In the summer of 2001 I participated as a state titleholder in the Ms. Wheelchair America (MWA) Pageant. I had listened to the encouragement of friends and family who felt I would make a competent spokesperson and advocate.  I did not want to be Ms. Wheelchair America. I wanted to start a program in my state to help select New York titleholders on an annual basis. I went to the national MWA pageant to learn how to be a state coordinator and to meet other female advocates.

I was excited as the airport van pulled into the hotel. Soon I would get to meet the other women who were my fellow titleholders. Would they be pageant princesses? Would we get along? Would this be a waste of time and money or would I really make friends and find fellow allies committed to advocacy? My sister Sandy gathered our belongings while I rode the lift out of the van. Seated next to the front door of the hotel were two women who looked like sisters, one wearing a sash. They looked at me with interest and then the sash-wearer cracked a huge smile and shouted, “Well hello New York! I’m Nebraska!” I smiled in return and knew I had found a friend.

Crystal, or “Nebraska” as I continue to call her, and her sister were in the room across the hall from me and Sandy. We spent a great deal of time together that pageant week during titleholder line ups as there weren’t any representatives from states alphabetically between ours. There were many competitive women at the pageant, but neither of us was there with the goal of winning the national title. At orientation the first night we listened to the lecture about appropriate behavior then promptly headed to the bar with five other women as soon as we were dismissed. We sat scouting out the others, naming those we thought might be candidates for the finalists. I was certain Crystal would be a finalist and she was just as adamant it would be me, not her.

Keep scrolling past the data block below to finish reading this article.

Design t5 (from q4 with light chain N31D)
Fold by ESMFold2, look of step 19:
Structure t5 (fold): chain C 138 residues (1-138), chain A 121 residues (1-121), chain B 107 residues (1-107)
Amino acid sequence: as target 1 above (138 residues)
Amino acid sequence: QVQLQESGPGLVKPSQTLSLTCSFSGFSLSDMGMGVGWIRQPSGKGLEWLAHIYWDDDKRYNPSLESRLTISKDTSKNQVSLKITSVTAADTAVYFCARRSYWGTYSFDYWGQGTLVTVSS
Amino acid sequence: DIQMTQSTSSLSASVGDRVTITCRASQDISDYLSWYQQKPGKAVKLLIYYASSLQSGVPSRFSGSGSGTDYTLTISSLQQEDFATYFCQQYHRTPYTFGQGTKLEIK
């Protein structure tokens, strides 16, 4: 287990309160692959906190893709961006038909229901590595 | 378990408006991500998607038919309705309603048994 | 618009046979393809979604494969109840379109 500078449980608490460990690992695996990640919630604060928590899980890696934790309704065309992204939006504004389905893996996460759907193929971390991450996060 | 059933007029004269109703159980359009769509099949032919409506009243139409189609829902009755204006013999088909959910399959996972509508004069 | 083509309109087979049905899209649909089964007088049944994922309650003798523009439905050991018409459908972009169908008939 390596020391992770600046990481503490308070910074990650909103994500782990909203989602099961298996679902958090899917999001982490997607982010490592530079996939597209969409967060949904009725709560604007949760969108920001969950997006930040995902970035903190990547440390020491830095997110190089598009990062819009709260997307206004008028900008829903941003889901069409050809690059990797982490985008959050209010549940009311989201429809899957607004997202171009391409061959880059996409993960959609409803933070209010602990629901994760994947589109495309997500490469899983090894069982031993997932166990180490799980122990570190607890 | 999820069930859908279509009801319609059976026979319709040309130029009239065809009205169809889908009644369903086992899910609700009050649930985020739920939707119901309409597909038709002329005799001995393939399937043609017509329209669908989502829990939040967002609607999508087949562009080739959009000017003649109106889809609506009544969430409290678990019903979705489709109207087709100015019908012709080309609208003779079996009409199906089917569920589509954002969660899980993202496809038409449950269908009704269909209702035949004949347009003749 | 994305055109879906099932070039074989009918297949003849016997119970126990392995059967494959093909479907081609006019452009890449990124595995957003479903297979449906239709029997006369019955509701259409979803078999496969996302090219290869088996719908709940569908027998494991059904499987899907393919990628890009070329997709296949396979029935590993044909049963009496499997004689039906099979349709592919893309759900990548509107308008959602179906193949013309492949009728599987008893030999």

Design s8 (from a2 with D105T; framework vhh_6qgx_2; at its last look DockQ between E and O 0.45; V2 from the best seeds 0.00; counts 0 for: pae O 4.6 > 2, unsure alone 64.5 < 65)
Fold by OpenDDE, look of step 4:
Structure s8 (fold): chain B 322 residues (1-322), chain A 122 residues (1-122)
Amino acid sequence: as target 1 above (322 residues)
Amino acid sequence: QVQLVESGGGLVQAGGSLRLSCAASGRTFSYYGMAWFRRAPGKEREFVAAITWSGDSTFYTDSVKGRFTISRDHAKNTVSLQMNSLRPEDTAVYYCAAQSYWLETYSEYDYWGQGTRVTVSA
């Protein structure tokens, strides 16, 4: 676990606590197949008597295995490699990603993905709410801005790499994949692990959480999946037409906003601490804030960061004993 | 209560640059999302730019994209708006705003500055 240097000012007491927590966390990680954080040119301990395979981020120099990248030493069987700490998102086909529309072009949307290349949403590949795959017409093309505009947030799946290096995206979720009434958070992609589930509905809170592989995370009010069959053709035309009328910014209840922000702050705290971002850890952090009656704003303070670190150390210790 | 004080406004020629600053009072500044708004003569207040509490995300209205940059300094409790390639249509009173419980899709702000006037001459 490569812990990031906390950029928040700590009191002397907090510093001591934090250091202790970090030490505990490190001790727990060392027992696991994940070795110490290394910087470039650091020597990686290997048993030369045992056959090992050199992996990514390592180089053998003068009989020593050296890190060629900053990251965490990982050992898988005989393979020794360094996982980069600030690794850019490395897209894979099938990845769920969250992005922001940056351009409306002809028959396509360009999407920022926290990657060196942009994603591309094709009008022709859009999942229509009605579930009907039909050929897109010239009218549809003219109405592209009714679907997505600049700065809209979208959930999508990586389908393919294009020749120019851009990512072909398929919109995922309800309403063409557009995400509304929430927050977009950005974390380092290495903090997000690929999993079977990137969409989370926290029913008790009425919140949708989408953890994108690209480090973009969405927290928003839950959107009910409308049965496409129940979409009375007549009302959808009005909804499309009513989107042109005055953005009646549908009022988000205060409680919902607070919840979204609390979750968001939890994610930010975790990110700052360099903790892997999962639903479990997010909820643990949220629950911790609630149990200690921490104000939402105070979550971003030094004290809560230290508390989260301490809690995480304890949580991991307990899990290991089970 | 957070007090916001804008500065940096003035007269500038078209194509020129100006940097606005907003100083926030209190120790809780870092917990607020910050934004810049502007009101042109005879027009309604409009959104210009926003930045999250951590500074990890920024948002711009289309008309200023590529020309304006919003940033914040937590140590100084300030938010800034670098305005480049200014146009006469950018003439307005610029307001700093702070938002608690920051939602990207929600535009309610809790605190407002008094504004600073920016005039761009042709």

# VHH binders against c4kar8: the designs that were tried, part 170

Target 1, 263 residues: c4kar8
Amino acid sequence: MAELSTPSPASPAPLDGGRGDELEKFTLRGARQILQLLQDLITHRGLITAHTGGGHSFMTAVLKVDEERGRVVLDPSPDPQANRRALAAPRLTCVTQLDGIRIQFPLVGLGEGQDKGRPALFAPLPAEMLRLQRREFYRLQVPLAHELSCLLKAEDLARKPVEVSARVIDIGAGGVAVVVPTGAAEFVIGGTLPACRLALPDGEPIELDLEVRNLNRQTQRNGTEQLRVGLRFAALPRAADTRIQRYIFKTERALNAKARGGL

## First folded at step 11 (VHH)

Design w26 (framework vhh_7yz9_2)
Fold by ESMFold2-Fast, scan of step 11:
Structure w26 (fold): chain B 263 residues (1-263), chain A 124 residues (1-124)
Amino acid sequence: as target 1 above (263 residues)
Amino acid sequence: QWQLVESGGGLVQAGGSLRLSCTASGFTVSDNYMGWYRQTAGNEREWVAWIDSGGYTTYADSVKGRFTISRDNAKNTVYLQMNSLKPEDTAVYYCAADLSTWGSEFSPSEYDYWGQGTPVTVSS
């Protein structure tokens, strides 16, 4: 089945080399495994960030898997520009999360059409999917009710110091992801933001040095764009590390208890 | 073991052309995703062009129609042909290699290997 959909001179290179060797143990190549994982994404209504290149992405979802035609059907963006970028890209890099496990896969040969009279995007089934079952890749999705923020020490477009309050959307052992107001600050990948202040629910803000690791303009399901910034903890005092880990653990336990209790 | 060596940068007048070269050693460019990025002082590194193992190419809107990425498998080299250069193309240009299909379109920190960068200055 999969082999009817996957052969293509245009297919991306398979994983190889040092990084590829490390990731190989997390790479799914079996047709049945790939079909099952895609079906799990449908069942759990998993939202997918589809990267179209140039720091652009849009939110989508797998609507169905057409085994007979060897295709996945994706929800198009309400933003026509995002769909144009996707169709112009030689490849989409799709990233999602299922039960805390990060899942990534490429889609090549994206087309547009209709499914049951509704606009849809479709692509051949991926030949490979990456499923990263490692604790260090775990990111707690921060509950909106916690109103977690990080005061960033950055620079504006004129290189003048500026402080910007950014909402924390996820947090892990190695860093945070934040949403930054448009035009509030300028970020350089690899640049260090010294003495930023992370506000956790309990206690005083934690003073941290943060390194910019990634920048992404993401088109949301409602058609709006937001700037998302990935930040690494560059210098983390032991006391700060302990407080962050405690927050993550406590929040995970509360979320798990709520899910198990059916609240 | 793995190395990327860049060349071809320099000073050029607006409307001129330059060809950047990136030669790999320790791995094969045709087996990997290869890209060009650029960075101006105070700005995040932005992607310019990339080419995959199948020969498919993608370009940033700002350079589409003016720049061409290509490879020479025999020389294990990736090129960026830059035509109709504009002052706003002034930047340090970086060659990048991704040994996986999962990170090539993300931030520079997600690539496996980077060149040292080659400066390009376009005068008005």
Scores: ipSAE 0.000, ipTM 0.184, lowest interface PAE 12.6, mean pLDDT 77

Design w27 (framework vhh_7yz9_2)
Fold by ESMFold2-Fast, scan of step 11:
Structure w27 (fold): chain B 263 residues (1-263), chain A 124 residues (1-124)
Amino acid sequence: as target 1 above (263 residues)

At the end of the week, neither of us left with the crown on our head. Crystal and I did very well – Second and First Runner Up respectively – but we both knew we were leaving with something much more important than a sash and crown. We parted as “sisters” of a sort – friends united by life circumstances, sharing an understanding and appreciation of our struggles and accomplishments. Although Crystal has not lived with her mobility impairment her entire life, she has faced many of the same obstacles and stigmas I have. As another chick in a chair, I know she relates to my stories because chances are she has had a similar experience.

Over the years Crystal and I have had the opportunity to watch other women develop relationships through MWA. Crystal served as the Ms. Wheelchair Nebraska state coordinator for several years while I served the same role for the New York program. She served as a judge here in NY, and I traveled to Nebraska to be a judge. We volunteered as officers on the MWA Board of Directors. The 2001 national pageant was just the first of many national pageants for the two of us. Crystal’s dedication to the organization helped push the program into more states, with stronger state coordinators and titleholders.

Crystal
Crystal and I sharing wine at a national pageant. It became a tradition of sorts.

Crystal listens without judgment and does not hesitate to remind me how important it is to be kind to my body. She understands my fear of vulnerability and never uses it against me but rather encourages me to examine my authenticity with others. Crystal is genuine and loving, forgiving and compassionate. She is independent and determined, gracious and tolerant.

I am grateful for the entire network of “sisters” I gained over the years through my involvement with MWA, and especially for my Nebraska buddy Crystal. Thank you Crystal for smiling at me when I needed reassurance, for calmly reminding me to put myself first sometimes and for all of those happy hour chats with wine. I’m grateful to have you as part of my “inner circle” and honored to be a part of yours.